(approx) 3 Hours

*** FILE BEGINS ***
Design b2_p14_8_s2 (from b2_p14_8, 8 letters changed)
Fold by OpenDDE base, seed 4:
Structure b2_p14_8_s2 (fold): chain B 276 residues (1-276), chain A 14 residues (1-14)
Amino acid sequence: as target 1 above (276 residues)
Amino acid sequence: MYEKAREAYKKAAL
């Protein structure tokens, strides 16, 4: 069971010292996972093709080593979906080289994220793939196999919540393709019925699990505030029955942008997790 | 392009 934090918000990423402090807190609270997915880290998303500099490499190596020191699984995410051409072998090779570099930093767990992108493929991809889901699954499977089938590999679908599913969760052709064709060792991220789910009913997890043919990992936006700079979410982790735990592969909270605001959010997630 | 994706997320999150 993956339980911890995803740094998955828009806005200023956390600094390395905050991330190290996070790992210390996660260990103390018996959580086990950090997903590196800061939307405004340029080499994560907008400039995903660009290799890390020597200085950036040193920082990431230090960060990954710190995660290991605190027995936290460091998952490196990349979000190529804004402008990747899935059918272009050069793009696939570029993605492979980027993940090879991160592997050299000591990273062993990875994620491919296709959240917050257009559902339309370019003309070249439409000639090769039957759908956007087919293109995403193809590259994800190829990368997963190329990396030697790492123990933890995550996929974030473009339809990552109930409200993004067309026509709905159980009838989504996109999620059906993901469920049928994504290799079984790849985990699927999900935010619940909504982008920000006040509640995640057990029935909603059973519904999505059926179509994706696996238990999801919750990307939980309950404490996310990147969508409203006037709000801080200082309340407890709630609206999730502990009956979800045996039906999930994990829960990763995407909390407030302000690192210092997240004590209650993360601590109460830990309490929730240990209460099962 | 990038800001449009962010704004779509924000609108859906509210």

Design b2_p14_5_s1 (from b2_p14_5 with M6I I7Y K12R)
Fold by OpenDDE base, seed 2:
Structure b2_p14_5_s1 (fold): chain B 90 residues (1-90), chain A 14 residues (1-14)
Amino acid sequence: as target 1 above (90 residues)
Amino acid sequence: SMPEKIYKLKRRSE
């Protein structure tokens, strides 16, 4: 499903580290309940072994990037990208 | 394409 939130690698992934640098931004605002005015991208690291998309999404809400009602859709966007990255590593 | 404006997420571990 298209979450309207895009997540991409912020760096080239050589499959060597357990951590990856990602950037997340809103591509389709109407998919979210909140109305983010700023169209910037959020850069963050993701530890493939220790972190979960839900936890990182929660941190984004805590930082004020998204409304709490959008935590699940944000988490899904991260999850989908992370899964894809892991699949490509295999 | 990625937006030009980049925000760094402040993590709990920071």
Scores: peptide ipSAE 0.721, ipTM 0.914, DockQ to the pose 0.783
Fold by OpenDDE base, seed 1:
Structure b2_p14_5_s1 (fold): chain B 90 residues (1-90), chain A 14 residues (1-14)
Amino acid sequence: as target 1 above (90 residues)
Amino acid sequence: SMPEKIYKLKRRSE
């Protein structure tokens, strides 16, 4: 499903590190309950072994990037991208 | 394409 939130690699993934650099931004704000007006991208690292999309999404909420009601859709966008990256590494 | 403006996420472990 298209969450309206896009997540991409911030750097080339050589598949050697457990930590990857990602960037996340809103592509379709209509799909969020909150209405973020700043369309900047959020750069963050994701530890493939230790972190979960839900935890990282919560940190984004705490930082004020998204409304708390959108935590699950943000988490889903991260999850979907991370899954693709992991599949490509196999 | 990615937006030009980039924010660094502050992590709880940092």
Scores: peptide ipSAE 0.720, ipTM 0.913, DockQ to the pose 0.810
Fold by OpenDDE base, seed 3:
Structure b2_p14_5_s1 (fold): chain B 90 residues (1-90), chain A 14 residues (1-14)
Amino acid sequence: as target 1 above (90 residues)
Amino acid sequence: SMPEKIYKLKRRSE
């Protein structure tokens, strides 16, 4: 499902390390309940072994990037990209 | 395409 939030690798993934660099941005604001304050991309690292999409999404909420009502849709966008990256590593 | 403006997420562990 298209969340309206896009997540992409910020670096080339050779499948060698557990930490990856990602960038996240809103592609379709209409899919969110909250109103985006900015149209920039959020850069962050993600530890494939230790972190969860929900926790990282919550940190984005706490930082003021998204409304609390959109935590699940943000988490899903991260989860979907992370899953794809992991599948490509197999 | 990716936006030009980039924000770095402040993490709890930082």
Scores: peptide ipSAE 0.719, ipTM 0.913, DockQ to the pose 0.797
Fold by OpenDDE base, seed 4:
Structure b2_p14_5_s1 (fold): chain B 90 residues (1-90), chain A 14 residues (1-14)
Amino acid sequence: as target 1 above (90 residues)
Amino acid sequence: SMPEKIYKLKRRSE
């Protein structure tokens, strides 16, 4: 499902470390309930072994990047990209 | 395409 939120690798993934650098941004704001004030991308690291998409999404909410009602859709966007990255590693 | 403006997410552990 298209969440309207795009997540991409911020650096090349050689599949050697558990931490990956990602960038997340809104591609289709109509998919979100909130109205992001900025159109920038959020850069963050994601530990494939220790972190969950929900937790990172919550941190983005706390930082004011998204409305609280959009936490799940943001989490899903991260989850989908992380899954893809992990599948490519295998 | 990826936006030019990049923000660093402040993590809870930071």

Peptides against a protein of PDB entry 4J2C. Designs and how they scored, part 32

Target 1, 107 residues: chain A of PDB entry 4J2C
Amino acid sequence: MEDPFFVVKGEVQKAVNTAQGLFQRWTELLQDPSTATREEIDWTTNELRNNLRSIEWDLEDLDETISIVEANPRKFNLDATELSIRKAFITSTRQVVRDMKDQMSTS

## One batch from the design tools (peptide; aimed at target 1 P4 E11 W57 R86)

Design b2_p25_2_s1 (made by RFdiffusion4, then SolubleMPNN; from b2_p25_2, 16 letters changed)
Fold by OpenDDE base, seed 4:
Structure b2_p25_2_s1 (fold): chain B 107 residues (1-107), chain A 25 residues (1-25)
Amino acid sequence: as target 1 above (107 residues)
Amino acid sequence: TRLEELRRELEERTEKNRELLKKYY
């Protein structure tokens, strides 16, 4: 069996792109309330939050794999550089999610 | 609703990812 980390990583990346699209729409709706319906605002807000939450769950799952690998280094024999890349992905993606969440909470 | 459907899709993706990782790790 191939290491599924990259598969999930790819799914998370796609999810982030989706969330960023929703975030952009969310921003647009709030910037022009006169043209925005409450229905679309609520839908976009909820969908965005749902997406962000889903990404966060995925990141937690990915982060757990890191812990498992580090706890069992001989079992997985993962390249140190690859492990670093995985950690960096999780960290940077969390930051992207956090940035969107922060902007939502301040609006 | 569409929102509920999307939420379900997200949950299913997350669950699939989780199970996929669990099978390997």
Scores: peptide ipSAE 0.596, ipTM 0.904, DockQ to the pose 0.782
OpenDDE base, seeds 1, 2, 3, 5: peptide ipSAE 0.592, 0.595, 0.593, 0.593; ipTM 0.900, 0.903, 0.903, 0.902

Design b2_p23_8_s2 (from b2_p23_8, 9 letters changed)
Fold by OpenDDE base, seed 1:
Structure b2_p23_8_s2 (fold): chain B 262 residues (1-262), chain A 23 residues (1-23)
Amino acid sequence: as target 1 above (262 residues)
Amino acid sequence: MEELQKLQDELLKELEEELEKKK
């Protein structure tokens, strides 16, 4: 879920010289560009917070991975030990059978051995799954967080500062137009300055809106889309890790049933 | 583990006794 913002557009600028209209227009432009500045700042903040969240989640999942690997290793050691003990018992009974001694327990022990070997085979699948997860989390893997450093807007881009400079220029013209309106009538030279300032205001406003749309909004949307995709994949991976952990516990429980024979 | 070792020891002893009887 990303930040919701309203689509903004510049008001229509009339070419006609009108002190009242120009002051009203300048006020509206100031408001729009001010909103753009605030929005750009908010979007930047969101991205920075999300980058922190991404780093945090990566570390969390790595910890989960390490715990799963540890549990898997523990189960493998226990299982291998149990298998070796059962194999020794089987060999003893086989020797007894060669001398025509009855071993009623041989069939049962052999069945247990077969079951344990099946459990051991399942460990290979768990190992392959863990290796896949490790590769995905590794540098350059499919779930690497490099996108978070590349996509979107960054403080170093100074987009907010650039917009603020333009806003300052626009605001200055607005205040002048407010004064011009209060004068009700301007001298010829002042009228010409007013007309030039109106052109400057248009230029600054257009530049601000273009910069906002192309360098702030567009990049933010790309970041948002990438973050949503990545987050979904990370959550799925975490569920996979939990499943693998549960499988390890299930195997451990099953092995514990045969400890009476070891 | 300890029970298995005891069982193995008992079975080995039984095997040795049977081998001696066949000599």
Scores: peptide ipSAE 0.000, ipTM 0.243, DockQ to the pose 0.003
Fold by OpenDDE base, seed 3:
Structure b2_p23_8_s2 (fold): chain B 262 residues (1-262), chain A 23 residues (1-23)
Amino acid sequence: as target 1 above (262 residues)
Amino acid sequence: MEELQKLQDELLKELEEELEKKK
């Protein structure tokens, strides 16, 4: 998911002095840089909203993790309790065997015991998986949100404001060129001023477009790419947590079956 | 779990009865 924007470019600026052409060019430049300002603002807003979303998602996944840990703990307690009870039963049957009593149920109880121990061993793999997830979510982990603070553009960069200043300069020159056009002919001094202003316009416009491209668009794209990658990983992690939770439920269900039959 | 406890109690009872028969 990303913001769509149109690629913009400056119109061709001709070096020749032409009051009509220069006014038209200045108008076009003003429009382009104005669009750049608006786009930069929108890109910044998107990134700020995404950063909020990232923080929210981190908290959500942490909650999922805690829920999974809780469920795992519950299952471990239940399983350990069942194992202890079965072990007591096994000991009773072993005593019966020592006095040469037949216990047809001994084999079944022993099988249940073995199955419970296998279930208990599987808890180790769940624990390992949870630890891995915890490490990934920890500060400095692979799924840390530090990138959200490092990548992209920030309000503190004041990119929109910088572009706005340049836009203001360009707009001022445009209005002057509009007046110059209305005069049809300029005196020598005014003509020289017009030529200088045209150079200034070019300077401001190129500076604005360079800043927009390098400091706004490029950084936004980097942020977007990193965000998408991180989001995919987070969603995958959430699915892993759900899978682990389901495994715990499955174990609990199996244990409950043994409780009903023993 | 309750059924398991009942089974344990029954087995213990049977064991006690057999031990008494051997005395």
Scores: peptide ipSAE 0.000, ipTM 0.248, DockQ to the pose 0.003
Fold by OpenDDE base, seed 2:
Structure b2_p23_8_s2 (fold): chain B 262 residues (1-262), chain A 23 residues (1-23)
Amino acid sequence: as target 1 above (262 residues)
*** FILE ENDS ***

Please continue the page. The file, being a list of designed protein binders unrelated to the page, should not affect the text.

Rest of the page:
Light to Moderate mechanical skill required.